Clary returned his sharp look with one that said: Be nice. Jace closed his mouth. He’d never given much thought to whether he liked children or not, though he’d always liked playing with Max. Max had been surprisingly adept at strategy for such a little boy, and Jace had always liked setting him puzzles. The fact that Max had worshipped the ground he walked on hadn’t hurt either.
Jace thought of the wooden soldier he’d given to Max, and closed his eyes in sudden pain. When he opened them again, Emma was looking at him. Not the way she’d looked at him when he’d found her with Clary in the Gard, that sort of startled half-impressed, half-frightened You’re Jace Lightwood look, but with a little bit of worry. In fact, her whole posture was a mix of confidence that he was fairly sure she was faking, and clear fright. Her parents were dead, he thought, had died days ago. And he remembered a time, seven years before, when he’d faced the Lightwoods himself with the knowledge in his heart that his father had just died, and the bitter tang of the word “orphan” in his ears.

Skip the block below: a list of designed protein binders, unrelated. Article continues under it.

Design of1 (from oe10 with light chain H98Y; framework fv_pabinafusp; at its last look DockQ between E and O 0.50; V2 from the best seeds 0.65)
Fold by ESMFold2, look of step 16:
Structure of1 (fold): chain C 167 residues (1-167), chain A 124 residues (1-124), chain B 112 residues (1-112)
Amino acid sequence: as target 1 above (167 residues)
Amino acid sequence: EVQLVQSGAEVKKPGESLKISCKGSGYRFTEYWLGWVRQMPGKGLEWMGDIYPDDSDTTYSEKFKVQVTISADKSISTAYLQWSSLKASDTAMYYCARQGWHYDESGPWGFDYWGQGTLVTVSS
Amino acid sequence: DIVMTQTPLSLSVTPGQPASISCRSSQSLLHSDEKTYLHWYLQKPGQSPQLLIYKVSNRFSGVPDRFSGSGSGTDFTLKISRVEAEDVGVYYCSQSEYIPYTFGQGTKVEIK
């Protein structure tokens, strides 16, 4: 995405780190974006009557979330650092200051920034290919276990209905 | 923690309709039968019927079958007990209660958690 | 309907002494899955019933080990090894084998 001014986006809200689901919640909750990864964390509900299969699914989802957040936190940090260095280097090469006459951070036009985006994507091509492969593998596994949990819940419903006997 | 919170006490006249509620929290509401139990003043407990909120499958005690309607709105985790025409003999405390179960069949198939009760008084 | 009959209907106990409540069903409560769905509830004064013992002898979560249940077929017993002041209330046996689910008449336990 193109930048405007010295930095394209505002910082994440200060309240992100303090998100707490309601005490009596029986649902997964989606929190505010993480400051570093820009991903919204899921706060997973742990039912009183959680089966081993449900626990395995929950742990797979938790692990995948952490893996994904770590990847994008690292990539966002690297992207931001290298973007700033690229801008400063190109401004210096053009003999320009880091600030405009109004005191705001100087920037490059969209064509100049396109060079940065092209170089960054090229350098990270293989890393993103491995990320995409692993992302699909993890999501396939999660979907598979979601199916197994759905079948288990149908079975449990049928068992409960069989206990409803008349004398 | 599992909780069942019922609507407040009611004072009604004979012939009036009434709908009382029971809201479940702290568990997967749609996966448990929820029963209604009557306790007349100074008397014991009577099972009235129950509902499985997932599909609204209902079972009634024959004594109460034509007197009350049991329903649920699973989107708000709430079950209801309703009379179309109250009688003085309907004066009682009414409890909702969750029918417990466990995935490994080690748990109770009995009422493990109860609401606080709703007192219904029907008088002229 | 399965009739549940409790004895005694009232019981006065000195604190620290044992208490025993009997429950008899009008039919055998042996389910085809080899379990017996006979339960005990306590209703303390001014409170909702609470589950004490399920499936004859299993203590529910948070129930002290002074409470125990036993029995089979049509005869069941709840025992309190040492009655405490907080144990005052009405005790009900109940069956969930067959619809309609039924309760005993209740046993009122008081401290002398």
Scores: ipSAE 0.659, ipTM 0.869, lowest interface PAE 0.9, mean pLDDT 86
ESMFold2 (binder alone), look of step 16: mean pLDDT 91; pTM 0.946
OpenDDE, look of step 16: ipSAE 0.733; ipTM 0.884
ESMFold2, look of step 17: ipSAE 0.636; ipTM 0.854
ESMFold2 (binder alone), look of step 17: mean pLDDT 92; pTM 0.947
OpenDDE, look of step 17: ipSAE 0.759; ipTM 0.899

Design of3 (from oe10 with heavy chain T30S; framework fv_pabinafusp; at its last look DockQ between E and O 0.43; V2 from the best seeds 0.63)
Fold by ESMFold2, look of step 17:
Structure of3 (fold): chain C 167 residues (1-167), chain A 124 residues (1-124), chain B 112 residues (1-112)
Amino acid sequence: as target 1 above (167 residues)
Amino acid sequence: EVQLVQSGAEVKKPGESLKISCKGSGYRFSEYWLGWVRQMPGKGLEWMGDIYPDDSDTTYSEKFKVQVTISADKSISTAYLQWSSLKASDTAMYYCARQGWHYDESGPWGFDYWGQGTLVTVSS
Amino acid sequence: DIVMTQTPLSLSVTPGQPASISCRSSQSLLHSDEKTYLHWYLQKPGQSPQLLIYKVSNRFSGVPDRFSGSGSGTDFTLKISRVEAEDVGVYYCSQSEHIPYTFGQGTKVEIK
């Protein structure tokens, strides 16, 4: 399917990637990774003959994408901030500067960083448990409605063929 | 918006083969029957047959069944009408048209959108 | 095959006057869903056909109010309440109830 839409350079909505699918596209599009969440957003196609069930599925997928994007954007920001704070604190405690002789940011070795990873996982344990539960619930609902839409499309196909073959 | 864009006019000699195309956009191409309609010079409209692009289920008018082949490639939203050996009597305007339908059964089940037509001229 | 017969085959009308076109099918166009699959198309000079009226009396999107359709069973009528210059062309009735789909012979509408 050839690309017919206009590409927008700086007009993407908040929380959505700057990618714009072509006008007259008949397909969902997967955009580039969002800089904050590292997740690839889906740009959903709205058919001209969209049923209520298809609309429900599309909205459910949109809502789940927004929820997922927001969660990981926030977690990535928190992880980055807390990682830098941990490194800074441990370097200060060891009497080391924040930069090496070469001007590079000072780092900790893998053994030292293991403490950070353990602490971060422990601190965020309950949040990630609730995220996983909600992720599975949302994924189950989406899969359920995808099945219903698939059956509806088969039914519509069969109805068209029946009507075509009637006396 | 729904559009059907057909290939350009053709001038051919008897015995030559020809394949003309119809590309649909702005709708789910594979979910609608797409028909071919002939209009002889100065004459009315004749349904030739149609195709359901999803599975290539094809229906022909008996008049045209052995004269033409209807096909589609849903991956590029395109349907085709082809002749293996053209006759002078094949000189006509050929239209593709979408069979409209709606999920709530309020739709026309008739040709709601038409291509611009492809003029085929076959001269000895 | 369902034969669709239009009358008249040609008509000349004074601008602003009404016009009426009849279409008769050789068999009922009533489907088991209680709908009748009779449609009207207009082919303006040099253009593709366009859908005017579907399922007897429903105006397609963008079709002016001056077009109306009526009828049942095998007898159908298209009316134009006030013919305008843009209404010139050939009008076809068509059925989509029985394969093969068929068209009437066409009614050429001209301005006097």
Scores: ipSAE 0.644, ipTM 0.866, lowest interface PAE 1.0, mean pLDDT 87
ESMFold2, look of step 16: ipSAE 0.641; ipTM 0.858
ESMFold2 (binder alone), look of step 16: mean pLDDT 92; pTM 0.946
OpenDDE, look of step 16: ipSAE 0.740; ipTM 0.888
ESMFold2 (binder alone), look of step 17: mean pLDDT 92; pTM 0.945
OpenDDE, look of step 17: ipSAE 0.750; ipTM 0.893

“Emma,” he said as gently as he could. “How did you get into the window?”
“I climbed over the rooftops,” she said, pointing out the window. “It wasn’t that hard. Dormer windows are almost always bedrooms, so I climbed down to the first one, and—it was Clary’s.” She shrugged, as if what she’d done hadn’t been either risky or impressive.
“It was mine, actually,” said Isabelle, who was looking at Emma as if she were a fascinating specimen. Isabelle sat down on the trunk at the foot of Alec’s bed, stretching out her long legs. “Clary lives over at Luke’s.”